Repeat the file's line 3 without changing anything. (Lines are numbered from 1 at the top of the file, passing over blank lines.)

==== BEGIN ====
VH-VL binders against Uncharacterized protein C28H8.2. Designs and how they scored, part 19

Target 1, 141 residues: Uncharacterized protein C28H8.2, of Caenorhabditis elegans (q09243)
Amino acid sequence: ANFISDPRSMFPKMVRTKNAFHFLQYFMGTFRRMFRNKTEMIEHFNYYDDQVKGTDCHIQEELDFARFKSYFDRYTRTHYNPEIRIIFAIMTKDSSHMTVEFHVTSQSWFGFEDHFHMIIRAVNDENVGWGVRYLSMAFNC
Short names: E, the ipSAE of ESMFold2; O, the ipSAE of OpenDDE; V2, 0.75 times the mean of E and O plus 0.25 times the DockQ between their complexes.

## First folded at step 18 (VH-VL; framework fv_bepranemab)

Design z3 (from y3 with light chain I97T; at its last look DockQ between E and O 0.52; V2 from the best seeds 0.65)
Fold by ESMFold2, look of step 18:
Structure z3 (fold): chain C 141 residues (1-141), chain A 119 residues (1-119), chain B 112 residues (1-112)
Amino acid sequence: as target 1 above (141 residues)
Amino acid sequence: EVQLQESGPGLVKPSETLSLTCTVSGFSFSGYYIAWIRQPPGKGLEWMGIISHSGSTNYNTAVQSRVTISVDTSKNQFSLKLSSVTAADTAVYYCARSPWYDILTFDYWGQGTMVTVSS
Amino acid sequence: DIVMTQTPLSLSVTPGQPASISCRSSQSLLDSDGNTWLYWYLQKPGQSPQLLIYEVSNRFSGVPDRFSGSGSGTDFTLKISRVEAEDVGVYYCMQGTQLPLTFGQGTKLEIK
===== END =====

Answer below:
Amino acid sequence: ANFISDPRSMFPKMVRTKNAFHFLQYFMGTFRRMFRNKTEMIEHFNYYDDQVKGTDCHIQEELDFARFKSYFDRYTRTHYNPEIRIIFAIMTKDSSHMTVEFHVTSQSWFGFEDHFHMIIRAVNDENVGWGVRYLSMAFNC